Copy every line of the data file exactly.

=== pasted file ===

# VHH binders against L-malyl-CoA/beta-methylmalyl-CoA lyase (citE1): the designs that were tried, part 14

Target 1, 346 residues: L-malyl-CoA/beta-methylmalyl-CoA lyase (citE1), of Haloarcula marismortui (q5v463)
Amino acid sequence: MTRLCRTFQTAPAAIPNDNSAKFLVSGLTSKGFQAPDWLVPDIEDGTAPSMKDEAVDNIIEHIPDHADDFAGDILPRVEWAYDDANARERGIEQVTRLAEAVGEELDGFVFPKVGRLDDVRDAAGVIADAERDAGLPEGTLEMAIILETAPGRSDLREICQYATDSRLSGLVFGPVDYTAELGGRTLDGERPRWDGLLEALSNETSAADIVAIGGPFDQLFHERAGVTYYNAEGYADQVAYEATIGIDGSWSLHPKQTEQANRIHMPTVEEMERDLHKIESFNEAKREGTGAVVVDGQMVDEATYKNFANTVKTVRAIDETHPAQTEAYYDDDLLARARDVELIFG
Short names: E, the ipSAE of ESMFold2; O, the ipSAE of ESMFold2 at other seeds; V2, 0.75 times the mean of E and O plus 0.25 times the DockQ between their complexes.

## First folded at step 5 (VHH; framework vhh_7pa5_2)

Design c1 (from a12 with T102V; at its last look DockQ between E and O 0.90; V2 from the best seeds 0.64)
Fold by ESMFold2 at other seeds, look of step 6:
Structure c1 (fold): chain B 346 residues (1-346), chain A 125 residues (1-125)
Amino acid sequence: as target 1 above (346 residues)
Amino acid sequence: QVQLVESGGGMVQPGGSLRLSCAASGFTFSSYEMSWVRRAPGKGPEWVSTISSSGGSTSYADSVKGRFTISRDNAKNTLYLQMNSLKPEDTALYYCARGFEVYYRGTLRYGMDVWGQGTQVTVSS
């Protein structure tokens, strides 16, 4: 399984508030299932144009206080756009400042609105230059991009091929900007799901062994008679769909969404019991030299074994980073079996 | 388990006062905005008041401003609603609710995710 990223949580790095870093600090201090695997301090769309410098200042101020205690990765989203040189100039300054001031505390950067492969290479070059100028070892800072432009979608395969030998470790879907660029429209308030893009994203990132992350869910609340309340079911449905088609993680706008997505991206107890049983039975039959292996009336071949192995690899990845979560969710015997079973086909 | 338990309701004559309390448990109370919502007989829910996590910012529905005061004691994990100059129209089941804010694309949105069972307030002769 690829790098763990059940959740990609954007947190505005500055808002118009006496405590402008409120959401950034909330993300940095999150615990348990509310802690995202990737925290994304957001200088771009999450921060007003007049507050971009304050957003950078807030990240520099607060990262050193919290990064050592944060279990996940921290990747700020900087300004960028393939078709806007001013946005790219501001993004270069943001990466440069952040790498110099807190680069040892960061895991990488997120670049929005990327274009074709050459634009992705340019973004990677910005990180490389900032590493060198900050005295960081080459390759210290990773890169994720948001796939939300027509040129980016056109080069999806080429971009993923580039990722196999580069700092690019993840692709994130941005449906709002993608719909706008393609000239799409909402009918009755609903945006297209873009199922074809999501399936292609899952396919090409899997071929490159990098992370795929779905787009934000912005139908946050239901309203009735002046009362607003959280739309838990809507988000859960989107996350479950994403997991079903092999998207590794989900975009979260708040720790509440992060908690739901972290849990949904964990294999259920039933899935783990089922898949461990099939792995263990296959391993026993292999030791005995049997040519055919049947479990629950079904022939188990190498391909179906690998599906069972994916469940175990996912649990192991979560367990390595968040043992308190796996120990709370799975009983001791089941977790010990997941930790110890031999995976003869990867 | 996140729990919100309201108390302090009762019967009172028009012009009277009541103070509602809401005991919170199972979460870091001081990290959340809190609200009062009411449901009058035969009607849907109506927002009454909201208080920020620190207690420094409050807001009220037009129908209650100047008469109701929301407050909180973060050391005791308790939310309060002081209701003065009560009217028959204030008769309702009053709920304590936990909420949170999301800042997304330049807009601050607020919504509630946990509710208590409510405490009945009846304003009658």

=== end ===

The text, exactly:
# VHH binders against L-malyl-CoA/beta-methylmalyl-CoA lyase (citE1): the designs that were tried, part 14

Target 1, 346 residues: L-malyl-CoA/beta-methylmalyl-CoA lyase (citE1), of Haloarcula marismortui (q5v463)
Amino acid sequence: MTRLCRTFQTAPAAIPNDNSAKFLVSGLTSKGFQAPDWLVPDIEDGTAPSMKDEAVDNIIEHIPDHADDFAGDILPRVEWAYDDANARERGIEQVTRLAEAVGEELDGFVFPKVGRLDDVRDAAGVIADAERDAGLPEGTLEMAIILETAPGRSDLREICQYATDSRLSGLVFGPVDYTAELGGRTLDGERPRWDGLLEALSNETSAADIVAIGGPFDQLFHERAGVTYYNAEGYADQVAYEATIGIDGSWSLHPKQTEQANRIHMPTVEEMERDLHKIESFNEAKREGTGAVVVDGQMVDEATYKNFANTVKTVRAIDETHPAQTEAYYDDDLLARARDVELIFG
Short names: E, the ipSAE of ESMFold2; O, the ipSAE of ESMFold2 at other seeds; V2, 0.75 times the mean of E and O plus 0.25 times the DockQ between their complexes.

## First folded at step 5 (VHH; framework vhh_7pa5_2)

Design c1 (from a12 with T102V; at its last look DockQ between E and O 0.90; V2 from the best seeds 0.64)
Fold by ESMFold2 at other seeds, look of step 6:
Structure c1 (fold): chain B 346 residues (1-346), chain A 125 residues (1-125)
Amino acid sequence: as target 1 above (346 residues)
Amino acid sequence: QVQLVESGGGMVQPGGSLRLSCAASGFTFSSYEMSWVRRAPGKGPEWVSTISSSGGSTSYADSVKGRFTISRDNAKNTLYLQMNSLKPEDTALYYCARGFEVYYRGTLRYGMDVWGQGTQVTVSS
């Protein structure tokens, strides 16, 4: 399984508030299932144009206080756009400042609105230059991009091929900007799901062994008679769909969404019991030299074994980073079996 | 388990006062905005008041401003609603609710995710 990223949580790095870093600090201090695997301090769309410098200042101020205690990765989203040189100039300054001031505390950067492969290479070059100028070892800072432009979608395969030998470790879907660029429209308030893009994203990132992350869910609340309340079911449905088609993680706008997505991206107890049983039975039959292996009336071949192995690899990845979560969710015997079973086909 | 338990309701004559309390448990109370919502007989829910996590910012529905005061004691994990100059129209089941804010694309949105069972307030002769 690829790098763990059940959740990609954007947190505005500055808002118009006496405590402008409120959401950034909330993300940095999150615990348990509310802690995202990737925290994304957001200088771009999450921060007003007049507050971009304050957003950078807030990240520099607060990262050193919290990064050592944060279990996940921290990747700020900087300004960028393939078709806007001013946005790219501001993004270069943001990466440069952040790498110099807190680069040892960061895991990488997120670049929005990327274009074709050459634009992705340019973004990677910005990180490389900032590493060198900050005295960081080459390759210290990773890169994720948001796939939300027509040129980016056109080069999806080429971009993923580039990722196999580069700092690019993840692709994130941005449906709002993608719909706008393609000239799409909402009918009755609903945006297209873009199922074809999501399936292609899952396919090409899997071929490159990098992370795929779905787009934000912005139908946050239901309203009735002046009362607003959280739309838990809507988000859960989107996350479950994403997991079903092999998207590794989900975009979260708040720790509440992060908690739901972290849990949904964990294999259920039933899935783990089922898949461990099939792995263990296959391993026993292999030791005995049997040519055919049947479990629950079904022939188990190498391909179906690998599906069972994916469940175990996912649990192991979560367990390595968040043992308190796996120990709370799975009983001791089941977790010990997941930790110890031999995976003869990867 | 996140729990919100309201108390302090009762019967009172028009012009009277009541103070509602809401005991919170199972979460870091001081990290959340809190609200009062009411449901009058035969009607849907109506927002009454909201208080920020620190207690420094409050807001009220037009129908209650100047008469109701929301407050909180973060050391005791308790939310309060002081209701003065009560009217028959204030008769309702009053709920304590936990909420949170999301800042997304330049807009601050607020919504509630946990509710208590409510405490009945009846304003009658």